At the heart of the landscape approach is the idea that everything is connected. Natural resources, biodiversity, ecosystem services and the actions of various people all influence each other and their larger context.
Mindful interventions, those that are designed to be sustainable in the long term, take this interdependence into account. That’s why a successful conversation about landscape restoration will always have to be a process of careful negotiation, weighing the different aspects and inhabitants’ interests against each other and balancing trade-offs.
While reforestation is a vital ingredient to a strong climate strategy going forward, playing a role in both mitigation and adaption, it can at the same time increase the price of and strain on agricultural land and thus also on our limited soil resources.
Similarly, restoration efforts have to go hand in hand with creating new opportunities for better livelihoods of the local, especially the vulnerable, populations. Practitioners must ask themselves throughout the process: how reforestation will actively contribute to the fight against poverty and food insecurity.
Highlighting this need for a holistic viewpoint based on strong partnerships was a key thought of the Global Landscapes Forum discussion on restoration from the Amazon to Africa’s Mayombe Forest.
Experts debated how solutions should not just benefit any one isolated area of restoration, but affect all of them in positive ways. If they don’t, they could not truly be sustainable.
Angola’s environment minister Maria Fatima De Jardim and her countryman Agostinho Chicaia started off the session by discussing the multi-country initiative to protect the Mayombe forest, the second largest rainforest in the world. Chicaia, who is the project manager, emphasized how efforts cannot only focus on conservation and reforestation.
The Mayombe forest initiative is also severely affected by regional instabilities and a lack of effective, far-reaching knowledge distribution systems. Chicaia explained the need to streamline policy agendas across national borders and improve the economic viability of forest conservation to benefit the very poor local populations.
De Jardim described these efforts as, “a matter of justice,” because they allow us “to acknowledge the rainforest for all that it gives us.”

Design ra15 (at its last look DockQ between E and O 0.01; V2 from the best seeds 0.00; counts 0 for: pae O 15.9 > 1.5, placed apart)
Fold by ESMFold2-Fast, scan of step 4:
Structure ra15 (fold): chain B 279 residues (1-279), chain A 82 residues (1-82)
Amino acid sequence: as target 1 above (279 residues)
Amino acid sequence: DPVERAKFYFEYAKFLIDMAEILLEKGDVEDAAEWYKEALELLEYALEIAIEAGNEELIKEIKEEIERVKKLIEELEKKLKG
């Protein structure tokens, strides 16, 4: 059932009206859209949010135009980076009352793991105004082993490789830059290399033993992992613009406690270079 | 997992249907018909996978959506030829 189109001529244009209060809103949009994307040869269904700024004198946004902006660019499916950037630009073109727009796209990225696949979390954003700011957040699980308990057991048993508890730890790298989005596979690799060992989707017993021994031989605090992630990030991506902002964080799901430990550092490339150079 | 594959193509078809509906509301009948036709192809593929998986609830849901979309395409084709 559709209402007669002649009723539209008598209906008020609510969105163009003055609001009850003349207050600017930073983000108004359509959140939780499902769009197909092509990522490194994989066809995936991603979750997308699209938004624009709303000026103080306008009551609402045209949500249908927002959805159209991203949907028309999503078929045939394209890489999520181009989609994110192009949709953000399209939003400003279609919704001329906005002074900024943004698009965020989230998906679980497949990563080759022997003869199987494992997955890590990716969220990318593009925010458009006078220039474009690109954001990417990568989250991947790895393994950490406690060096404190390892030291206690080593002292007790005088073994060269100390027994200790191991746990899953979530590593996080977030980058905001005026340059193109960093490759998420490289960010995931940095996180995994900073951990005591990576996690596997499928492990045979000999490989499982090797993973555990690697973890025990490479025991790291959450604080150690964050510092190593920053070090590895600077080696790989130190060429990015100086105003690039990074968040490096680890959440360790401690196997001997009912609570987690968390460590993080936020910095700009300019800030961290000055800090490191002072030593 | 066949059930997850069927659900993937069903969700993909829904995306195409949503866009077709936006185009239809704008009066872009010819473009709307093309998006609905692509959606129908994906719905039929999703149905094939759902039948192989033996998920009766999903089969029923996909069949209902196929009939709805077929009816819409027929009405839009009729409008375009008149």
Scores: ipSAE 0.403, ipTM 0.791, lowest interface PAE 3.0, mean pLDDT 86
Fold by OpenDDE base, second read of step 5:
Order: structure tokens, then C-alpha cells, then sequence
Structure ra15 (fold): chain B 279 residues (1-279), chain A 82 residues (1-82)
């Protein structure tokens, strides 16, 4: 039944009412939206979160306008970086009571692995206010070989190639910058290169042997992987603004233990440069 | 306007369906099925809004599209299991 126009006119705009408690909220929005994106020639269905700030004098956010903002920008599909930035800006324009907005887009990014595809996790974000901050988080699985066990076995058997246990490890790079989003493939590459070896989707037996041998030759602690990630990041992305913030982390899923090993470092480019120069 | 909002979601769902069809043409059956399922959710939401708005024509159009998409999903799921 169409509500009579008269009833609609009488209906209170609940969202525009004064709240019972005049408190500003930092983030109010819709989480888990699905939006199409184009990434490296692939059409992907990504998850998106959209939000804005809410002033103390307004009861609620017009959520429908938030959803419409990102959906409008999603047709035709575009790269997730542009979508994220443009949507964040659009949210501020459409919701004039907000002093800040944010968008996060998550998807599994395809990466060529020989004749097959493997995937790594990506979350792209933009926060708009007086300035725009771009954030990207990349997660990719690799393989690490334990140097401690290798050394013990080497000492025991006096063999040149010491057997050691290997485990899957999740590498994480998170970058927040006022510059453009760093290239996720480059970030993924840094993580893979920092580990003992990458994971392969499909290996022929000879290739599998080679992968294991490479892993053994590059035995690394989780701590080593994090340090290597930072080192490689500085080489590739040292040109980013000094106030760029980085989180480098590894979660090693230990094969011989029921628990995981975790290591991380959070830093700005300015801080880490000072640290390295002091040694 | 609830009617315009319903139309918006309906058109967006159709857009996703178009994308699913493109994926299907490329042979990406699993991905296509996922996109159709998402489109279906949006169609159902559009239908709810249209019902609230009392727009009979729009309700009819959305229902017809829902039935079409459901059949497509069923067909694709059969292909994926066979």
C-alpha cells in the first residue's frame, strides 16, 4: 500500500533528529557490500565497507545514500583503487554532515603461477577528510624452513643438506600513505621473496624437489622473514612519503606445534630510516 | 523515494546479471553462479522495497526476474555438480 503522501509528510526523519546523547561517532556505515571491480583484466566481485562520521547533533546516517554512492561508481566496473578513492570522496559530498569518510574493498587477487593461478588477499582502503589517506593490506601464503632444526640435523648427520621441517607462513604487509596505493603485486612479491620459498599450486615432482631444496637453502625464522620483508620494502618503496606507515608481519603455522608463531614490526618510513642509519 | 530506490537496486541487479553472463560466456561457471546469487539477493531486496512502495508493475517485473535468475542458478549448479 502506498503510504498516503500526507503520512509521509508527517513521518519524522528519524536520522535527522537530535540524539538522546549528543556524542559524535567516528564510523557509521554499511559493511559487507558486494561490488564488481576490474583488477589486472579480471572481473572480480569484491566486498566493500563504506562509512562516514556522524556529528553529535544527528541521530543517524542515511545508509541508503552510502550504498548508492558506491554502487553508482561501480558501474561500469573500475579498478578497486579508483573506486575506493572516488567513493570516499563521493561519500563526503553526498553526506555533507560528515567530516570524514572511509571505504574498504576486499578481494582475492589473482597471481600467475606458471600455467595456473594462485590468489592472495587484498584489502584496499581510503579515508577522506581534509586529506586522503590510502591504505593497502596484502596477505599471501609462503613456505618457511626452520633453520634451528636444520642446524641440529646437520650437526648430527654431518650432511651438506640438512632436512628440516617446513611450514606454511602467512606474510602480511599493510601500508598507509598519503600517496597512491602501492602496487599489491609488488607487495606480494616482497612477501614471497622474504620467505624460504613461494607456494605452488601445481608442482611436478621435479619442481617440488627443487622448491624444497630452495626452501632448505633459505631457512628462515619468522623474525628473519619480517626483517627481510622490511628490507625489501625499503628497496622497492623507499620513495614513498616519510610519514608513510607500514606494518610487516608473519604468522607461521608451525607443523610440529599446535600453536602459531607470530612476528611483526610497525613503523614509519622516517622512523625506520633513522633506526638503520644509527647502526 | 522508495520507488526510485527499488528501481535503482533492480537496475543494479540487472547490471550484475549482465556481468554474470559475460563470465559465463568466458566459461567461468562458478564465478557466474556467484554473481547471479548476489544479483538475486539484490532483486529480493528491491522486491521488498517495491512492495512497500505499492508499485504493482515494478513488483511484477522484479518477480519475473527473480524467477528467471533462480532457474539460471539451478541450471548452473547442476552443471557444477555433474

Robin Chazdon, Executive Director of the Association for Tropical Biology and Conservation echoed these sentiments. According to Chazdon, the first thing most people think of when they hear about restoration is, “the trees are gone, so let’s plant some more!”
That can be an easy first step. It can create jobs and get local populations involved by selecting tree types and growing them in the nursery, for example.
Chazdon cautioned, however, that after planting trees, the hardest part remains: to restore the whole surrounding landscape in an integrated manner. This is a long process for which there exists no quick fix.
She illustrated that landscapes do not fit into any one photograph. They have much too far-reaching influences and implications, escaping the confines of a frame. To fully understand this interplay, lasting partnerships between science, civil society, local and indigenous wisdom, policy and government actors and the private sector are needed.
Agnieszka E. Latawiec and Bernardo B.N. Strassburg from the International Institute for Sustainability mentioned their case studies as an example of how such a partnership could work. Born out of a scientific message to policy makers, some of them are now being implemented by the Brazilian government with representatives from the sustainability science community also at the table.
Latawiec and Strassburg further emphasized that landscape restoration, at its best, has many goals and benefits. If done right, restoration efforts can benefit the poor. However, for that to work they also have to become commercially viable. Outlining different concerns and addressing the cares of different stakeholders is crucial.
Only by overcoming institutional, disciplinary and geographical boundaries the people in the landscape can pool communal knowledge and assess all aspects of the landscape together to identify harmful secondary effects, as well as possibilities for positive and lasting change.
The session was hosted by the International Institute for Sustainability (IIS), Agroicone, Ministry of Environment of Angola and AUGEO Africa.